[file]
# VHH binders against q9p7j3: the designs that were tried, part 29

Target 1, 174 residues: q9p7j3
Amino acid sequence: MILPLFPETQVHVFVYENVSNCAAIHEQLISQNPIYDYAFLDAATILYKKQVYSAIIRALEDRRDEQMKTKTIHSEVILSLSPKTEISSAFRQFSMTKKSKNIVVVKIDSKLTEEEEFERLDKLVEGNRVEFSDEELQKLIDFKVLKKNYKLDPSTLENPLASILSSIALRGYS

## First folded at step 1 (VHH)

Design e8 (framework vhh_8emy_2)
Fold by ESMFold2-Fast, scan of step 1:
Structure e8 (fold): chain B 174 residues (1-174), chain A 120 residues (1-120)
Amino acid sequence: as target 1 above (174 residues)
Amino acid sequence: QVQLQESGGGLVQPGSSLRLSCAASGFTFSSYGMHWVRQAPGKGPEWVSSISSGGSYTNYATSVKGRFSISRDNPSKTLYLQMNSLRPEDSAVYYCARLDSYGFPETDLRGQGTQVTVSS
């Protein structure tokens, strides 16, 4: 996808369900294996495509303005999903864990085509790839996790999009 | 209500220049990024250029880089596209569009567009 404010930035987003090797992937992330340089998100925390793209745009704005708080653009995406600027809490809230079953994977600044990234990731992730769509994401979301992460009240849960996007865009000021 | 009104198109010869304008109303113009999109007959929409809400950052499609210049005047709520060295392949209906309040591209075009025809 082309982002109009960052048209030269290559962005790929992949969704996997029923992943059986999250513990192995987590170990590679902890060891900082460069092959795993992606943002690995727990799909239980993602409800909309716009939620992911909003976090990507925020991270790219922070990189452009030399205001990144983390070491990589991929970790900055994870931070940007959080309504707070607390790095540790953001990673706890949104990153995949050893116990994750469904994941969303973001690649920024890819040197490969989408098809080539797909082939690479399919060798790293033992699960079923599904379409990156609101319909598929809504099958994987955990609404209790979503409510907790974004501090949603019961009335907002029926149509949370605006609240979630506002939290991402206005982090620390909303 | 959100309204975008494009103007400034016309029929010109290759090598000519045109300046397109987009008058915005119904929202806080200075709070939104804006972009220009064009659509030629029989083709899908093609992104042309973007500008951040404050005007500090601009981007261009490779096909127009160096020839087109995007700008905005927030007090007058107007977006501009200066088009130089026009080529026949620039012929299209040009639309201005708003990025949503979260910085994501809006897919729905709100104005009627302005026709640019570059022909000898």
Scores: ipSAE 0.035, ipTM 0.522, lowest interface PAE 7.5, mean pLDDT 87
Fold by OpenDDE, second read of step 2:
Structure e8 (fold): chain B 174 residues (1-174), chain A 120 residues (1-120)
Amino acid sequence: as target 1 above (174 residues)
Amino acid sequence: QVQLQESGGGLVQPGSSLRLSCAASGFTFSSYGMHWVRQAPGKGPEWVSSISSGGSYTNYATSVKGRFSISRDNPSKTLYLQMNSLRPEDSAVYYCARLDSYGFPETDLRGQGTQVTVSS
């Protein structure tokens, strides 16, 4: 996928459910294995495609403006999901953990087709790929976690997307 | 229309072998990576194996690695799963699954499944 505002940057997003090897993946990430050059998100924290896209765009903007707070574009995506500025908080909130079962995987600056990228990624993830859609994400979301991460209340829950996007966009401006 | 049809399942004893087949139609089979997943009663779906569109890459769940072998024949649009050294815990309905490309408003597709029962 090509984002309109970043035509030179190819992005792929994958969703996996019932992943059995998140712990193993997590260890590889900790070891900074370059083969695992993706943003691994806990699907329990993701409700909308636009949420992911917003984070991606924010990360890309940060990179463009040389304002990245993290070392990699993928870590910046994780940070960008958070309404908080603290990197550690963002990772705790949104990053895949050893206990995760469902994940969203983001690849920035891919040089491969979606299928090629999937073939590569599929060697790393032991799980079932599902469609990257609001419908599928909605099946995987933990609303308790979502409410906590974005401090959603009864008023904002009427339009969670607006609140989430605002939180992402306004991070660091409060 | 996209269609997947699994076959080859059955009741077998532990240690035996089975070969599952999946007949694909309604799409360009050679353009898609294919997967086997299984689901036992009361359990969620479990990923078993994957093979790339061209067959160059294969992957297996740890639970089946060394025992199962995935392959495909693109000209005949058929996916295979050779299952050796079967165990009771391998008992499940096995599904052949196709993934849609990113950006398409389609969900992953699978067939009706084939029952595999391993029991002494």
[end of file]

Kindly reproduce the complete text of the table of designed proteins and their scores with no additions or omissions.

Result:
# VHH binders against q9p7j3: the designs that were tried, part 29

Target 1, 174 residues: q9p7j3
Amino acid sequence: MILPLFPETQVHVFVYENVSNCAAIHEQLISQNPIYDYAFLDAATILYKKQVYSAIIRALEDRRDEQMKTKTIHSEVILSLSPKTEISSAFRQFSMTKKSKNIVVVKIDSKLTEEEEFERLDKLVEGNRVEFSDEELQKLIDFKVLKKNYKLDPSTLENPLASILSSIALRGYS

## First folded at step 1 (VHH)

Design e8 (framework vhh_8emy_2)
Fold by ESMFold2-Fast, scan of step 1:
Structure e8 (fold): chain B 174 residues (1-174), chain A 120 residues (1-120)
Amino acid sequence: as target 1 above (174 residues)
Amino acid sequence: QVQLQESGGGLVQPGSSLRLSCAASGFTFSSYGMHWVRQAPGKGPEWVSSISSGGSYTNYATSVKGRFSISRDNPSKTLYLQMNSLRPEDSAVYYCARLDSYGFPETDLRGQGTQVTVSS
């Protein structure tokens, strides 16, 4: 996808369900294996495509303005999903864990085509790839996790999009 | 209500220049990024250029880089596209569009567009 404010930035987003090797992937992330340089998100925390793209745009704005708080653009995406600027809490809230079953994977600044990234990731992730769509994401979301992460009240849960996007865009000021 | 009104198109010869304008109303113009999109007959929409809400950052499609210049005047709520060295392949209906309040591209075009025809 082309982002109009960052048209030269290559962005790929992949969704996997029923992943059986999250513990192995987590170990590679902890060891900082460069092959795993992606943002690995727990799909239980993602409800909309716009939620992911909003976090990507925020991270790219922070990189452009030399205001990144983390070491990589991929970790900055994870931070940007959080309504707070607390790095540790953001990673706890949104990153995949050893116990994750469904994941969303973001690649920024890819040197490969989408098809080539797909082939690479399919060798790293033992699960079923599904379409990156609101319909598929809504099958994987955990609404209790979503409510907790974004501090949603019961009335907002029926149509949370605006609240979630506002939290991402206005982090620390909303 | 959100309204975008494009103007400034016309029929010109290759090598000519045109300046397109987009008058915005119904929202806080200075709070939104804006972009220009064009659509030629029989083709899908093609992104042309973007500008951040404050005007500090601009981007261009490779096909127009160096020839087109995007700008905005927030007090007058107007977006501009200066088009130089026009080529026949620039012929299209040009639309201005708003990025949503979260910085994501809006897919729905709100104005009627302005026709640019570059022909000898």
Scores: ipSAE 0.035, ipTM 0.522, lowest interface PAE 7.5, mean pLDDT 87
Fold by OpenDDE, second read of step 2:
Structure e8 (fold): chain B 174 residues (1-174), chain A 120 residues (1-120)
Amino acid sequence: as target 1 above (174 residues)
Amino acid sequence: QVQLQESGGGLVQPGSSLRLSCAASGFTFSSYGMHWVRQAPGKGPEWVSSISSGGSYTNYATSVKGRFSISRDNPSKTLYLQMNSLRPEDSAVYYCARLDSYGFPETDLRGQGTQVTVSS
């Protein structure tokens, strides 16, 4: 996928459910294995495609403006999901953990087709790929976690997307 | 229309072998990576194996690695799963699954499944 505002940057997003090897993946990430050059998100924290896209765009903007707070574009995506500025908080909130079962995987600056990228990624993830859609994400979301991460209340829950996007966009401006 | 049809399942004893087949139609089979997943009663779906569109890459769940072998024949649009050294815990309905490309408003597709029962 090509984002309109970043035509030179190819992005792929994958969703996996019932992943059995998140712990193993997590260890590889900790070891900074370059083969695992993706943003691994806990699907329990993701409700909308636009949420992911917003984070991606924010990360890309940060990179463009040389304002990245993290070392990699993928870590910046994780940070960008958070309404908080603290990197550690963002990772705790949104990053895949050893206990995760469902994940969203983001690849920035891919040089491969979606299928090629999937073939590569599929060697790393032991799980079932599902469609990257609001419908599928909605099946995987933990609303308790979502409410906590974005401090959603009864008023904002009427339009969670607006609140989430605002939180992402306004991070660091409060 | 996209269609997947699994076959080859059955009741077998532990240690035996089975070969599952999946007949694909309604799409360009050679353009898609294919997967086997299984689901036992009361359990969620479990990923078993994957093979790339061209067959160059294969992957297996740890639970089946060394025992199962995935392959495909693109000209005949058929996916295979050779299952050796079967165990009771391998008992499940096995599904052949196709993934849609990113950006398409389609969900992953699978067939009706084939029952595999391993029991002494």